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NASA MPCV  (Source: lockheedmartin.com)
A reduction in funding from Congress has bumped testing from 2015 to 2017

NASA has announced that commercial space flights will be delayed until 2017 due to decreased funding for its commercial partnership.

In a hearing with the Senate Commerce, Science, and Transportation Committee's Subcommittee on Science and Space last week, Charles Bolden, NASA administrator, revealed that commercial space flights will be delayed two years.

Last month, NASA requested $850 million for its next phase of its commercial crew vehicle development. The effort is expected to give the U.S. a lift to the International Space Station (ISS) and beyond without having to depend on Russia, which has been the case since the retirement of NASA's space shuttle program earlier this year.

NASA has been urging Congress to fork over the $850 million because the cost for a U.S. astronaut to ride along with the Russians is expected to increase to $63 million per seat by 2015. In addition, NASA Deputy Administrator Lori Garver said that the U.S. would have to pay the Russians $450 million annually for every year that the U.S. delays its own commercial crew vehicle development.

The plan was to send the first NASA commercial crew vehicle for testing in 2015 and to the ISS by 2016. But since Congress has only dished out $500 million of the $850 million requested, Bolden announced that the commercial crew vehicle development will be delayed two years to 2017.

"A reduction in funding from the president's request could significantly impact the program's schedule, risk, posture, and acquisition strategy," said Bolden.

Despite this delay, Bolden noted that NASA will continue working diligently on the Orion Multi-Purpose Crew Vehicle (MPCV) and Space Launch System (SLS). The MPCV will be used to transport a crew from Earth to a desired destination such as Mars, and can carry up to four people for 21 days. NASA is also looking to send astronauts deeper into space than ever before.

NASA will test the system without a crew in 2017, and test the system with a crew in 2021.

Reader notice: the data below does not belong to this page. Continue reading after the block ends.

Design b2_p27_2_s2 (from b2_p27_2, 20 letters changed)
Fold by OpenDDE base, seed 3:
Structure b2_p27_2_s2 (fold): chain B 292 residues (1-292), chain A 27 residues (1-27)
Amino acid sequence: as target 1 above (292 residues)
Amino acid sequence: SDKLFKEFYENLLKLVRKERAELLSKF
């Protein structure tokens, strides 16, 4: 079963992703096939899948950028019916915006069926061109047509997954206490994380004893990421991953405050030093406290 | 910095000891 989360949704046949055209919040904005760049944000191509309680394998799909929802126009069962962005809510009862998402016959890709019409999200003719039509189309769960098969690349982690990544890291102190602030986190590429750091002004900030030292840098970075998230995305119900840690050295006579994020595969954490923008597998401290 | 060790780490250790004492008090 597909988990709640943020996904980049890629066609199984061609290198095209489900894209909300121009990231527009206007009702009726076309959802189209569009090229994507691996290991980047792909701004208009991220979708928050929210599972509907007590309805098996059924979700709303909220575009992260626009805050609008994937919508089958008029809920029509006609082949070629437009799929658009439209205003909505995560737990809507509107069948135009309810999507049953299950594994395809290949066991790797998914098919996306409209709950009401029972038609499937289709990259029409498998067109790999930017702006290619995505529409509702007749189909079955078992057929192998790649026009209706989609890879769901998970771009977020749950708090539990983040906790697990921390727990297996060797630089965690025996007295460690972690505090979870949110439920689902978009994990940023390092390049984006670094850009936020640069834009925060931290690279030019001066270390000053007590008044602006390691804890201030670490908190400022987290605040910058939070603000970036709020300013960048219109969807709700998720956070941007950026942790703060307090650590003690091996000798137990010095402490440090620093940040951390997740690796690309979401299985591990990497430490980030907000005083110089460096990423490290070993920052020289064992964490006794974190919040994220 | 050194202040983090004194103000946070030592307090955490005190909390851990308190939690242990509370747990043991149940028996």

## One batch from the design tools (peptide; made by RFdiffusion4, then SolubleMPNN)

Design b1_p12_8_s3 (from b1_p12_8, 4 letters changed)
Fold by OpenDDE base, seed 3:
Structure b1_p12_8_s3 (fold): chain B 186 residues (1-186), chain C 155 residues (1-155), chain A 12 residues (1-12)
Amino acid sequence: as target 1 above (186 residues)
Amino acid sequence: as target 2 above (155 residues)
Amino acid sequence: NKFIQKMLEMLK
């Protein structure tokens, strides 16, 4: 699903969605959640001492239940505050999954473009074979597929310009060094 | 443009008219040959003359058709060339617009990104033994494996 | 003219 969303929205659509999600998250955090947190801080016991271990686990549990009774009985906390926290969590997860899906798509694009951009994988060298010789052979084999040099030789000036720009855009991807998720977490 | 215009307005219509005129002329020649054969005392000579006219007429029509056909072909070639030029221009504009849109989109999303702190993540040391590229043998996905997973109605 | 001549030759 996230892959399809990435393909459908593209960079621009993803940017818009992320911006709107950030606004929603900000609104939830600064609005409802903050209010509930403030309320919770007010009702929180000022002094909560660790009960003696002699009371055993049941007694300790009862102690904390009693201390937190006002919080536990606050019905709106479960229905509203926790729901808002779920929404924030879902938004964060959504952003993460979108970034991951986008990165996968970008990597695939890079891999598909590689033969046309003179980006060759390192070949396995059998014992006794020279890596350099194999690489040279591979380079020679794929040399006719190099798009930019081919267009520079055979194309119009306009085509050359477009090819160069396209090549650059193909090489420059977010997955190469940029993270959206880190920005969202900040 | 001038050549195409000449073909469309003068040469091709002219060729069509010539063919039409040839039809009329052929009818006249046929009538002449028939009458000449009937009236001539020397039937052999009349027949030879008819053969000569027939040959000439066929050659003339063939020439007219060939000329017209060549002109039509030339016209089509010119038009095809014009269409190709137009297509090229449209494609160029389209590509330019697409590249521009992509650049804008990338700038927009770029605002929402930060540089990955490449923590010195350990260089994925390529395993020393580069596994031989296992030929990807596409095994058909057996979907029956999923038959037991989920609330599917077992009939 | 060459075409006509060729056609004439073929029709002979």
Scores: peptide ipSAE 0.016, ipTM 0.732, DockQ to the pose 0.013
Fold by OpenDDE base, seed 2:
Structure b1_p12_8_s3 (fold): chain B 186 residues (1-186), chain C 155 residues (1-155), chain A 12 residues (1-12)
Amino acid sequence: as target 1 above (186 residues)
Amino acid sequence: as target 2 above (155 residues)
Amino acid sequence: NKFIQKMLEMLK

Sources: Florida Today, Information Week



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Why do we need this again?
By Rukkian on 11/21/2011 11:49:53 AM , Rating: 1
This probably wont be a real popular opinion, but why, when we can't pay our bills are we paying to send anyone into space. While I understand that there are scientific breakthroughs that can come from it, they are down the road. Why not just sit out for a few years while we figure out how to pay our bills. Lets let the chinese actually pay for some breakthroughs instead of just borrowing from them and then have them just steal our tech.

I would love to have a mansion and a butler, but if I cannot afford it, I need to find somewhere to cut, not just go out and borrow more!




RE: Why do we need this again?
By maven81 on 11/21/2011 1:37:32 PM , Rating: 2
Because there always have been and always will be bills to pay. There were bills to pay for Spain when it funded Columbus, and there were bills to pay for a war that was going on during Apollo. If you're going to complain, at least pick an industry that's not actually useful.


RE: Why do we need this again?
By Rukkian on 11/21/2011 1:41:31 PM , Rating: 2
I am not specifically aiming at space, just that until we get the deficit taken care of (either through increased taxes, or just cutting funding) I think all spending should stop. We cannot afford to just keep borrowing more money. At some point the loans will come due, and since we can already not afford them, then what?


RE: Why do we need this again?
By maven81 on 11/21/2011 2:00:25 PM , Rating: 2
Deficit spending in and of itself is not necessarily a huge problem as long as you're working on reducing the deficit. Cutting spending to zero is just not a good idea during a recession. That means fewer jobs and fewer taxes with higher unemployment.


RE: Why do we need this again?
By Jeffk464 on 11/21/2011 8:42:04 PM , Rating: 2
Exactly what a smart government would do is deficit spend during recessions and stash money away during economic boom times. Of course our government doesn't work that way.


RE: Why do we need this again?
By Ringold on 11/21/2011 11:40:30 PM , Rating: 2
I'd suggest that cutting spending there, when its such a drop in the bucket, is eating your seed corn so to speak. R&D and scientific breakthroughs paid for today lead to the economic gains that we'll need tomorrow to continue to grow, become more economically productive, and pay down that debt. Ultimately, we'll never climb out of the debt hole without economic growth, and innovation (technological being one type) is the 'mothers milk of growth', as a certain CNBC commentator puts it.

There'd be a point where I'd agree too much was being spent as a share of GDP, but the US isn't there yet, not even close I would wager.

That said, if NASA consolidated all its facilities down to just a few complexes, instead of spreading its pork all across the nation, it could probably take this budget cut in stride in the long run.


RE: Why do we need this again?
By Jeffk464 on 11/21/2011 8:40:29 PM , Rating: 2
Yes, Spain had a big bill left over from fighting the Muslims. Ah how history repeats itself. :)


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